OBESITY AND INSULIN RESISTANCE IN ADIPOSE TISSUE--INVOLVEMENT OF DAG AND PKC

  • Kirkland, James L (PI)
  • Must, Aviva (PI)
  • Grand, Richard (PI)
  • Corkey, Barbara E. (PI)
  • Roberts, Susan (PI)
  • Istfan, Nawfal (PI)
  • Miller, Donald (PI)
  • Chen, Kim (PI)
  • Kelly, Kathleen (PI)
  • Flier, Jeffrey (PI)
  • Dietz, William (PI)
  • Colditz, Graham (PI)
  • Kelly, Kathleen (PI)
  • Colditz, Graham (PI)
  • Hu, Frank (PI)
  • Lowell, Bradford (PI)
  • Roberts, Susan (PI)
  • Istfan, Nawfal (PI)
  • Chen, Kim (PI)
  • Flier, Jeffrey (PI)
  • Dietz, William (PI)
  • Corkey, Barbara E. (PI)
  • Fried, Susan (PI)
  • Miller, Donald (PI)
  • Rosen, Evan (PI)
  • Corkey, Barbara E. (PI)

Project: Research project

Project Details

Description

This proposal will examine the hypothesis that the insulin resistance
associated with obesity is a consequence of increased diacylglycerol (DAG)
synthesis, with resultant elevation of protein kinase C (PKC) activity and
feedback inhibition of insulin targets, such as the insulin receptor
tyrosine kinase and glycogen synthase. The hypothesis is based on
preliminary findings of a paradoxical increase in insulin-stimulated DAG
synthesis and elevated PKC activity in two "insulin resistant" conditions,
hyperinsulinemia/hyperglycemia and denervation. The increases in DAG under
those conditions were glucose- and insulin-dependent, and occurred in a
metabolically species of DAG. The increase in DAG was correlated to
increased membrane-associated PKC activity. PKC has been reported to
inhibit insulin action at various levels including the stimulation of the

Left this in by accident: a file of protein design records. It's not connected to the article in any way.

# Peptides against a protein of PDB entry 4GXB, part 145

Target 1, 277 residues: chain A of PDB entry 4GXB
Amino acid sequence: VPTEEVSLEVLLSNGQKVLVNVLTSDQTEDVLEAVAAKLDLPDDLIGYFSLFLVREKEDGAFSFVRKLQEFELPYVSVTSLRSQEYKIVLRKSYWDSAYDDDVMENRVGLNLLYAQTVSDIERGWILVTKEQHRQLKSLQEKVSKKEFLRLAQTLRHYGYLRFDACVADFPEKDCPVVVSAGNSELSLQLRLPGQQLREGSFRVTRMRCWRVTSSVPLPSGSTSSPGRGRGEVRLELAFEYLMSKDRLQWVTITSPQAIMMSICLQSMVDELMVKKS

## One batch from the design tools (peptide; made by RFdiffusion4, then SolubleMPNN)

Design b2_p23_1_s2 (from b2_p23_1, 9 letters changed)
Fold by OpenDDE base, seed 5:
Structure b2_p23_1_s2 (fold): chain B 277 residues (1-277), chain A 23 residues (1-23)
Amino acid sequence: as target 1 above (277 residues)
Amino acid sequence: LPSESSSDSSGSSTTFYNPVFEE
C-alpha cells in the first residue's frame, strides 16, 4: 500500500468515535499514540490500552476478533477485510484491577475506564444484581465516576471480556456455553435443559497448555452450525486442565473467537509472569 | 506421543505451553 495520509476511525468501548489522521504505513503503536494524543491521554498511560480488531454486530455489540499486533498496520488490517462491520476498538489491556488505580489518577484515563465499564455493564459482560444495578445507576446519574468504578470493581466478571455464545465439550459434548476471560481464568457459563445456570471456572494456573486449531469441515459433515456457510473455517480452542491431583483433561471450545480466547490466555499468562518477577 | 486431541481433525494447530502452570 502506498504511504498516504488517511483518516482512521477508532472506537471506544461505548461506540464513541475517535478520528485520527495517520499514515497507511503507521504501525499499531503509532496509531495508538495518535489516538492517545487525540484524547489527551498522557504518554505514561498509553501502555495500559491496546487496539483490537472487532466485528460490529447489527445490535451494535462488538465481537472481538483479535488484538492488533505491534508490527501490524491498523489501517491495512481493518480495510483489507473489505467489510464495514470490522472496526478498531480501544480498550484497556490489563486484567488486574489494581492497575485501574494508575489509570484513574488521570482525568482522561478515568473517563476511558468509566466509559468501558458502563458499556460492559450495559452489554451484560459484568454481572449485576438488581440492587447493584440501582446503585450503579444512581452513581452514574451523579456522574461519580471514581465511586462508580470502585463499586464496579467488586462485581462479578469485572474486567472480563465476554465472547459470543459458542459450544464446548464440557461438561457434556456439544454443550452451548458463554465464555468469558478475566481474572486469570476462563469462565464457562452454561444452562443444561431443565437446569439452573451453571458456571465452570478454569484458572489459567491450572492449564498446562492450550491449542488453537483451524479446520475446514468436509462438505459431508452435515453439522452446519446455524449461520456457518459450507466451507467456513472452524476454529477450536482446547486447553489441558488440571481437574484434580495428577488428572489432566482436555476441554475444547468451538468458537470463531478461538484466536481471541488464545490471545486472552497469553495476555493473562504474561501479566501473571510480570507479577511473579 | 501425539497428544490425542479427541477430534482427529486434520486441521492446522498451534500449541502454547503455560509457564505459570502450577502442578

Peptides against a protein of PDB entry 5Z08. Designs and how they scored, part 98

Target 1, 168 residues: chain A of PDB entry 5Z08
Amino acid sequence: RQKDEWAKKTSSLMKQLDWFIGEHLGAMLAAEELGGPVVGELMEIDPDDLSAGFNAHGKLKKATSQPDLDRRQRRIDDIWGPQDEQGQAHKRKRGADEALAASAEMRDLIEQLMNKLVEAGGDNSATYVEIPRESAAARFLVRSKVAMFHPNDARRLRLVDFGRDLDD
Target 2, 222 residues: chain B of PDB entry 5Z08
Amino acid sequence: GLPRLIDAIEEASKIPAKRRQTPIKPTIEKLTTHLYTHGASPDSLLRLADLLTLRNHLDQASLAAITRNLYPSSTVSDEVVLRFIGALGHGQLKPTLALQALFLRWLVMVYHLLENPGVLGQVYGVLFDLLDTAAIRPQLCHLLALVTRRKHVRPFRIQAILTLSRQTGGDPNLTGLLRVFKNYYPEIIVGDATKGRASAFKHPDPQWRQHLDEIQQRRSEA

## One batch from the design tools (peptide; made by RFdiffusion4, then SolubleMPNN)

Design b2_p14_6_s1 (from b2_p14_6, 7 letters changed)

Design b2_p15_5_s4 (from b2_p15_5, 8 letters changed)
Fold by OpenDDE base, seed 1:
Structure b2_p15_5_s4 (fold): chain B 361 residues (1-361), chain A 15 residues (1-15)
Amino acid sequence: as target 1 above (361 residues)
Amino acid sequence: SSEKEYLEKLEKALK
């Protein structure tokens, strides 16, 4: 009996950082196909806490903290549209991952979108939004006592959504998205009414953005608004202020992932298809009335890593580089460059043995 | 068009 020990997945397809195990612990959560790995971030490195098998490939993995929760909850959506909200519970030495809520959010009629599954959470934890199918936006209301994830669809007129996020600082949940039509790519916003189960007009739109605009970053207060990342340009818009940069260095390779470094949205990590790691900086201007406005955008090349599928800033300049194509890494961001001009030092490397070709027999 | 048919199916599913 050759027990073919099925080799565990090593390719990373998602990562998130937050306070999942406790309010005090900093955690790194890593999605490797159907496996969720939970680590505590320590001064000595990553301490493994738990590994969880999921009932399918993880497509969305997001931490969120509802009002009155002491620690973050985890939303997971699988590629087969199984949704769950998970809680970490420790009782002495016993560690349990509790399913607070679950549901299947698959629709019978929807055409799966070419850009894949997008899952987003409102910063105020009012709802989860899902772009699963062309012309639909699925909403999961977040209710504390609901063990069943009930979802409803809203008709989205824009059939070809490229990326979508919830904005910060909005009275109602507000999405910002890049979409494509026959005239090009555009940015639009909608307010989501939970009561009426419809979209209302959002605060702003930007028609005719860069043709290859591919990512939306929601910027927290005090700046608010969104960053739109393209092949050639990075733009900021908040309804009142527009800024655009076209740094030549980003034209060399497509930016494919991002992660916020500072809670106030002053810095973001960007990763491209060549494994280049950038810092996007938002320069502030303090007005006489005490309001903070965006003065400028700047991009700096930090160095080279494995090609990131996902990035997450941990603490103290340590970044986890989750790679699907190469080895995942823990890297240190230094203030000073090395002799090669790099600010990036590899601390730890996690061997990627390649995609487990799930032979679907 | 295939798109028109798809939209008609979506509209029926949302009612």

insulin-receptor tyrosine kinase, and glycogen synthase. Since DAG is an
important signalling molecule and a key intermediate in the conversion of
glucose to storage fat, its potential role as a link between obesity and
insulin resistance will be examined. Funding is requested to initiate the
proposed study to determine whether a lesion in enhanced DAG synthesis and
PKC activity, similar to that caused by hyperglycemia/hyperinsulinemia and
denervation, occurs in the adipose tissue of an obese animal model. The
ultimate aim is to extended the study to define the biochemistry of insulin
resistance in various forms of human obesity. The specific aims of this
study are as follows:
1) The synthesis of DAG and other lipids, and analysis of their molecular
subspecies, in adipocytes from obese animals will be compared with those
from their lean littermates. Parallel studies to assess insulin
sensitivity and action on insulin-receptor activity, glucose uptake and
glycogen synthesis will be carried out.
2) The amounts of total and membrane-associated PKC in tissues under
various test conditions will be measured by enzymatic and immunoblotting
techniques to assess PKC activity.
3) The relationship between PKC activity and a) the insulin receptor, b)
glucose transporters and c) glycogen synthesis and their activation by
insulin will then be studied by enzymatic, metabolic labelling and
immunoblotting techniques.

These studies should determine whether obesity is accompanied by an
alteration in the content and synthesis of specific pools of DAG and in PKC
signalling in the adipose tissue. If so, a common biochemical mechanism by
be responsible for insulin resistance of various peripheral tissues caused
by obesity and other pathological conditions, and novel means to counteract
the pathogenesis of NIDDM may be indicated.
StatusFinished
Effective start/end date9/30/923/31/18

ASJC

  • Medicine(all)